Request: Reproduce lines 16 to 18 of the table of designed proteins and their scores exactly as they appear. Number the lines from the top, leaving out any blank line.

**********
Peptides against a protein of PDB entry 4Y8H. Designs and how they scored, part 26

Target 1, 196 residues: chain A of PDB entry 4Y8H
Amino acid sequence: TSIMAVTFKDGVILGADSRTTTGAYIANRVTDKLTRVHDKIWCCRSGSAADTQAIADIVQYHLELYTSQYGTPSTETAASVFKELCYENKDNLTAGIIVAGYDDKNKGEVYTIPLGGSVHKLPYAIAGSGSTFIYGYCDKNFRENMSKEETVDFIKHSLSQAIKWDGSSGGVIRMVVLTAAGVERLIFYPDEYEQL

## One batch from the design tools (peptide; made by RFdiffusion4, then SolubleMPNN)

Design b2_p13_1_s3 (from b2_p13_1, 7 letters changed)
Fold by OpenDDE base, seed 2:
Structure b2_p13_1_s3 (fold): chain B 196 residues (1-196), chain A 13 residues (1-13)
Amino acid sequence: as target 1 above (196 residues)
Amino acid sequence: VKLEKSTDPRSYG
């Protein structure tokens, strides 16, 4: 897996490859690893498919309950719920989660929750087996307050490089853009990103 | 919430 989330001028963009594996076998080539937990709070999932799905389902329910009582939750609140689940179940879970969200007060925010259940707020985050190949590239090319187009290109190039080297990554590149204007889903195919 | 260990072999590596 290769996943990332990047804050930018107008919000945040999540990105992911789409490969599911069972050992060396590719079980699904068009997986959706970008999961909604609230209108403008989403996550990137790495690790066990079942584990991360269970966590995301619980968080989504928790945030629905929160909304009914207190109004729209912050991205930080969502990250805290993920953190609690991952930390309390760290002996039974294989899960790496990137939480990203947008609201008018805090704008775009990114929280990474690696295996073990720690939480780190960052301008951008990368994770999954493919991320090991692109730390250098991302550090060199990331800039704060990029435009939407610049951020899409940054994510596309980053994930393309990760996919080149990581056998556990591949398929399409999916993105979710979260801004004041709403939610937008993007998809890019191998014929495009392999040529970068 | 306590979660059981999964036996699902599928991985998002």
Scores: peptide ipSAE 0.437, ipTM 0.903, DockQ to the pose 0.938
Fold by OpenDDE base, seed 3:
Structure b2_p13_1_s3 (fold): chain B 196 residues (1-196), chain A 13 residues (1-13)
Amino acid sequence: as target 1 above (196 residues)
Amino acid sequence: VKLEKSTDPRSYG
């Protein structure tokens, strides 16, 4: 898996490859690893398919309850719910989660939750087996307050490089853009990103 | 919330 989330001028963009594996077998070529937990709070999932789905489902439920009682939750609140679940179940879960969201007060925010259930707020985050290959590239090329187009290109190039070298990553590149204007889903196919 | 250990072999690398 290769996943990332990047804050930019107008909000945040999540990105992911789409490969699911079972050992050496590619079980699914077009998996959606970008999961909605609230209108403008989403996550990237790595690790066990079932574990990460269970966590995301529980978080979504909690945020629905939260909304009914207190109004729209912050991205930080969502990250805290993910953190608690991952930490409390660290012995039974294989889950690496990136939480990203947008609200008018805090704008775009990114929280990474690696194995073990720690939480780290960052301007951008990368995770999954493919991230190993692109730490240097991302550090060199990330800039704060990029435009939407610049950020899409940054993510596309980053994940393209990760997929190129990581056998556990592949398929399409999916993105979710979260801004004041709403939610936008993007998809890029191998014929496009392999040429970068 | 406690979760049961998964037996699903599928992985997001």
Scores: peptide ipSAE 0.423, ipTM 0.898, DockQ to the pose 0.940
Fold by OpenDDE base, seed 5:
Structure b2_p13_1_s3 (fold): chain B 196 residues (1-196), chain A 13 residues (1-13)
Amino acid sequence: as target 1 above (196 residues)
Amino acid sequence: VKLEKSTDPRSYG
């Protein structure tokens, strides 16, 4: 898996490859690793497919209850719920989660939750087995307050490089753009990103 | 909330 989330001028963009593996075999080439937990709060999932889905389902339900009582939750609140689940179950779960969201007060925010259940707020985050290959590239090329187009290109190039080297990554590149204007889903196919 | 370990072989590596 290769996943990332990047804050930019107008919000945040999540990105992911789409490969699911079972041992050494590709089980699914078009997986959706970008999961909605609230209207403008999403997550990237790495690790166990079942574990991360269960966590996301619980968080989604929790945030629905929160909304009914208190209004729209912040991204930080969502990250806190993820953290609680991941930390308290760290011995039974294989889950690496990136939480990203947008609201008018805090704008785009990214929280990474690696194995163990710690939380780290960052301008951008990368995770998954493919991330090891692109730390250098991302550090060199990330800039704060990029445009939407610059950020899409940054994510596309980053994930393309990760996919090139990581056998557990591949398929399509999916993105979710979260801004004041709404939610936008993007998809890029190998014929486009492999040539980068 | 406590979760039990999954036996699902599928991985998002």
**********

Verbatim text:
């Protein structure tokens, strides 16, 4: 898996490859690893398919309850719910989660939750087996307050490089853009990103 | 919330 989330001028963009594996077998070529937990709070999932789905489902439920009682939750609140679940179940879960969201007060925010259930707020985050290959590239090329187009290109190039070298990553590149204007889903196919 | 250990072999690398 290769996943990332990047804050930019107008909000945040999540990105992911789409490969699911079972050992050496590619079980699914077009998996959606970008999961909605609230209108403008989403996550990237790595690790066990079932574990990460269970966590995301529980978080979504909690945020629905939260909304009914207190109004729209912050991205930080969502990250805290993910953190608690991952930490409390660290012995039974294989889950690496990136939480990203947008609200008018805090704008775009990114929280990474690696194995073990720690939480780290960052301007951008990368995770999954493919991230190993692109730490240097991302550090060199990330800039704060990029435009939407610049950020899409940054993510596309980053994940393209990760997929190129990581056998556990592949398929399409999916993105979710979260801004004041709403939610936008993007998809890029191998014929496009392999040429970068 | 406690979760049961998964037996699903599928992985997001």
Scores: peptide ipSAE 0.423, ipTM 0.898, DockQ to the pose 0.940
Fold by OpenDDE base, seed 5: